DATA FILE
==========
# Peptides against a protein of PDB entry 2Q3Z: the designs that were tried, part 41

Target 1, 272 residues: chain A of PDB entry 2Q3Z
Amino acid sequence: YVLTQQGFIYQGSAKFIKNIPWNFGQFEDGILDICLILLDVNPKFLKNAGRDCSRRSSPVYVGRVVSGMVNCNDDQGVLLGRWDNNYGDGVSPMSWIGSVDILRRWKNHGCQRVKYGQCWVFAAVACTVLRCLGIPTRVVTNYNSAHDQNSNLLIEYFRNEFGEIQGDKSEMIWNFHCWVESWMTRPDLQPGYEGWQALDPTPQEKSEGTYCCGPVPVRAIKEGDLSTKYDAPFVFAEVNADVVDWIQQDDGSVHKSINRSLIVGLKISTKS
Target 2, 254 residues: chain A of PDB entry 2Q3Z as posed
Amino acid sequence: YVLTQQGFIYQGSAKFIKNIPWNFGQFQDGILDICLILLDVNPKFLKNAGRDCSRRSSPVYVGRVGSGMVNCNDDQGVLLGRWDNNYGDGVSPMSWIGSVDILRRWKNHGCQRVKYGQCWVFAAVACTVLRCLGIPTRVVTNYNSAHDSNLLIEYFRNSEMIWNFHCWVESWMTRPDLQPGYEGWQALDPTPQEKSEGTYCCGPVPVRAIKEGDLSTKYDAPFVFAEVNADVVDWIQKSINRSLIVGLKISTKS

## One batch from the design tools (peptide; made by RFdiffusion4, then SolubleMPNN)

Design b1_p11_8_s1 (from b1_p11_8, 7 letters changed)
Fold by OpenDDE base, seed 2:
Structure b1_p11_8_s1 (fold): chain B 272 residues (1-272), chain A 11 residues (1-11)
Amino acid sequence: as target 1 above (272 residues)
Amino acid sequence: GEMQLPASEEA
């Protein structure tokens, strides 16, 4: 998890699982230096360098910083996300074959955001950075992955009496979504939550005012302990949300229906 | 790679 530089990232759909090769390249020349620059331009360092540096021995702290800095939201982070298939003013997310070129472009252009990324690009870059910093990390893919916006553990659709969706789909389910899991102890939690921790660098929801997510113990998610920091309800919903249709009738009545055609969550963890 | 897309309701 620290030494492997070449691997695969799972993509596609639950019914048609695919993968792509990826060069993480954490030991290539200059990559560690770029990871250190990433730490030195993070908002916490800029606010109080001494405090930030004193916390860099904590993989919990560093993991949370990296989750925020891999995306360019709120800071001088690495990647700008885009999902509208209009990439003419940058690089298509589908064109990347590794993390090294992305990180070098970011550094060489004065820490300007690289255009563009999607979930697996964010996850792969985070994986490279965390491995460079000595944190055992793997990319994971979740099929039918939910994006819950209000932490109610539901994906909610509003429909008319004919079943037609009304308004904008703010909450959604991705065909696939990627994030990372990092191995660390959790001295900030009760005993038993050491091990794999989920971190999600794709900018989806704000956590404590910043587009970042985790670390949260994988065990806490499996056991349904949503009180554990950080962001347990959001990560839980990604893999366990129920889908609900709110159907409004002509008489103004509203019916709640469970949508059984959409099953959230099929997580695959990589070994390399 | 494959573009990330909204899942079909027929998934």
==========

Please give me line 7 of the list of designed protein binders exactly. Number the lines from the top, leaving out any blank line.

Design b1_p11_8_s1 (from b1_p11_8, 7 letters changed)